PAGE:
This is not a book that judges the morals and motives of U.S. leaders who stumbled from crisis to catastrophe leaving carnage (mostly for other people) behind. He's asking whatever were they thinking? What they thought they might accomplish? Why the military means employed seemed so utterly incapable of accomplishing much anything except destruction (mostly of other people)? And, so now what?
He's a scathing critic, for example of President Jimmy Carter who he describes as allowing domestic politics to lead him into blundering quagmires in Iran and Afghanistan:
But his real bile is directed toward his own profession, the U.S. military and permanent "national security" establishment. Victory in the Cold War
I appreciated this book. I learned from this book. But throughout I felt (as well as understood even if only incompletely) that far too much was missing. In particular, Bacevich never really integrates the impact of the festering moral wound that was and is Israeli theft of their homeland from Palestinians. That lurks there in the background; this history cannot be written without bringing it to the foreground, despite its adding new layers of complexity.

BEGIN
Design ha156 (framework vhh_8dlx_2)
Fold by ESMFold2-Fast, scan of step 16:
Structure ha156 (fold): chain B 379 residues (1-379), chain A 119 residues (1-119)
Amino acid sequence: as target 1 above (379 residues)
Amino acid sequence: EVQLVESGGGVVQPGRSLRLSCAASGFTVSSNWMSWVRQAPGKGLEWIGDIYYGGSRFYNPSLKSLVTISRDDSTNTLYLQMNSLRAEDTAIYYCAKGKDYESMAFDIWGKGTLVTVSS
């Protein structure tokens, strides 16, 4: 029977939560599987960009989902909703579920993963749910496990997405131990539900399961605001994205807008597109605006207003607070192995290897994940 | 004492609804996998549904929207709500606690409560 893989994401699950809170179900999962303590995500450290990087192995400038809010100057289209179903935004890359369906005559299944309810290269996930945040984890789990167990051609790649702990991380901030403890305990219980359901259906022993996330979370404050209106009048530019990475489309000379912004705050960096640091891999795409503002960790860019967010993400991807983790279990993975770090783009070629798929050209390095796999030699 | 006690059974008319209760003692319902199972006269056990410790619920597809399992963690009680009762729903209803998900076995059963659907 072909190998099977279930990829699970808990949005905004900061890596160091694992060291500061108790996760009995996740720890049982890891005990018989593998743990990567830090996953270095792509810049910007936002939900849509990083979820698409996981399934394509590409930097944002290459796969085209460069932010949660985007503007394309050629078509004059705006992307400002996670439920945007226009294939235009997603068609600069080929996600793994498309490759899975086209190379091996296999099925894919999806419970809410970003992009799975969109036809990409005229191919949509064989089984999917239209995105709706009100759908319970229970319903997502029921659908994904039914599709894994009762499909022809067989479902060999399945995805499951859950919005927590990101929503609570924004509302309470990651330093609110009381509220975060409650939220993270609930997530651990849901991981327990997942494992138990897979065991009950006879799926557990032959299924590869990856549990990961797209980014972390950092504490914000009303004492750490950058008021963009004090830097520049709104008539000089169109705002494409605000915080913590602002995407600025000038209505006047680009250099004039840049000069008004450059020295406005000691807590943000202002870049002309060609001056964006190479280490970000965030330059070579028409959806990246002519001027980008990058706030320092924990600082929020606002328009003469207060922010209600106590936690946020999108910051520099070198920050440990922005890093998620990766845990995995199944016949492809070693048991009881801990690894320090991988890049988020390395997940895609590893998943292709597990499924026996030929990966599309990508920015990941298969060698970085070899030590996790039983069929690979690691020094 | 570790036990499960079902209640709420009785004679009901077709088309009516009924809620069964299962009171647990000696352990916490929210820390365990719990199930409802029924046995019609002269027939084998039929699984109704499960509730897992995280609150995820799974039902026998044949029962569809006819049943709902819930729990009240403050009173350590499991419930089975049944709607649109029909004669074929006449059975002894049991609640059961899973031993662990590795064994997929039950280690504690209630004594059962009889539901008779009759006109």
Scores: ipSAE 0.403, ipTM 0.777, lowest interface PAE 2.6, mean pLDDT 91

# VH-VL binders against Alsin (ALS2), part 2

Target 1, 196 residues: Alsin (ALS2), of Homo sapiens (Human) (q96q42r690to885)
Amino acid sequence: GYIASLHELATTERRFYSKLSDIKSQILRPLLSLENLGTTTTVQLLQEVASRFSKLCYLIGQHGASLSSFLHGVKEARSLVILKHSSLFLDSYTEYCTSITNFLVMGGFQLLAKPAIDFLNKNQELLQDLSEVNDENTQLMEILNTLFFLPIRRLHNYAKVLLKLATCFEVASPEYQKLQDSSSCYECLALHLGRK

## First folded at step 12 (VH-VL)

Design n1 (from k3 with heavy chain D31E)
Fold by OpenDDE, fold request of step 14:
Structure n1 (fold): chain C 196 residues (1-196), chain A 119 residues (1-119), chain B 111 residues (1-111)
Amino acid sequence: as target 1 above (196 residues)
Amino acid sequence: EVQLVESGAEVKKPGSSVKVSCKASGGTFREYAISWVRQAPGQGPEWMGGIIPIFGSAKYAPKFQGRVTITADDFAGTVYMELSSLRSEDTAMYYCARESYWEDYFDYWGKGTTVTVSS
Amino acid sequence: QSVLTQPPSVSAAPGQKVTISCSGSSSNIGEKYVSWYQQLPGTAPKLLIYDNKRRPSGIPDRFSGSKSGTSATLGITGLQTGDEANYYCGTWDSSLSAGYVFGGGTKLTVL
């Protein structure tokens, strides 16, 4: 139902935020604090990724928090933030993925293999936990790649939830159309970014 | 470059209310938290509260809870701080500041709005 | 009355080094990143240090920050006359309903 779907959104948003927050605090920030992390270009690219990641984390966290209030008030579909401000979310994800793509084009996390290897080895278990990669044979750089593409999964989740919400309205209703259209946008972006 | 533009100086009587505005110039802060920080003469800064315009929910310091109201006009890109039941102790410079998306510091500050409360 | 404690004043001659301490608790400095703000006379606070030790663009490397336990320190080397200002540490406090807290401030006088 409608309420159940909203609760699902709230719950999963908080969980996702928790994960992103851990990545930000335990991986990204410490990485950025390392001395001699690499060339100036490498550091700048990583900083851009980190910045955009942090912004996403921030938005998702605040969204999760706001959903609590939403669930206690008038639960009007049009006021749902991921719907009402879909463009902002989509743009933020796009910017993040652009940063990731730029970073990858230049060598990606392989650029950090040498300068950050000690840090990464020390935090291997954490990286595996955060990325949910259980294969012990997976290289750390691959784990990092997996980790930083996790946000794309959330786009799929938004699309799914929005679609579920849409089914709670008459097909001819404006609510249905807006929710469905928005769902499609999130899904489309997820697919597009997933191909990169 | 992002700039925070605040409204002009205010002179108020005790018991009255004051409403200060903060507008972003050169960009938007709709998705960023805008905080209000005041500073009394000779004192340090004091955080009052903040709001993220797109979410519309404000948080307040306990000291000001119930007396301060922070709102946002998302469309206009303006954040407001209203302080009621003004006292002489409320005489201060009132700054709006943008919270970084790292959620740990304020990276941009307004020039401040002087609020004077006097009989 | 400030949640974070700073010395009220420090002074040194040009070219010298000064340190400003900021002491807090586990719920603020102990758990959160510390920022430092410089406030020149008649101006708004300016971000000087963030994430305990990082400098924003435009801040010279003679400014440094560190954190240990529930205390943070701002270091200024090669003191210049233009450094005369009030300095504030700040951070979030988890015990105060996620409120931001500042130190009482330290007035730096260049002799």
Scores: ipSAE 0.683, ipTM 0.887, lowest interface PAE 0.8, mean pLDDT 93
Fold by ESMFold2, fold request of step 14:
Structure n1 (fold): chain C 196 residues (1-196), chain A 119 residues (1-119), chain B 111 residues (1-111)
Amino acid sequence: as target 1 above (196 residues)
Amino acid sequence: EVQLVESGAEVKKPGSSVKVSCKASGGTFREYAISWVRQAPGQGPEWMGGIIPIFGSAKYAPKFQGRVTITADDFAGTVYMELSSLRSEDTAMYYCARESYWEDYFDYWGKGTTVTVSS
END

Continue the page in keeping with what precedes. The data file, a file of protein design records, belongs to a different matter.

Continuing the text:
Bacevich's lumped together region -- his Greater Middle East -- has little texture, few sub-genres, not nearly enough local quirks, and hardly any diverse people in his telling. U.S. readers have access to far more granular and human accounts of what we have wrought. I recommend especially Anthony Shadid's Night Draws Near on Iraq before we facilitated that country's dismemberment and Rajiv Chandrasekaran's Little America: The War Within the War for Afghanistan.
But I would recommend this book as well. There are so many vantages from which to condemn the ongoing national war folly ... we need them all.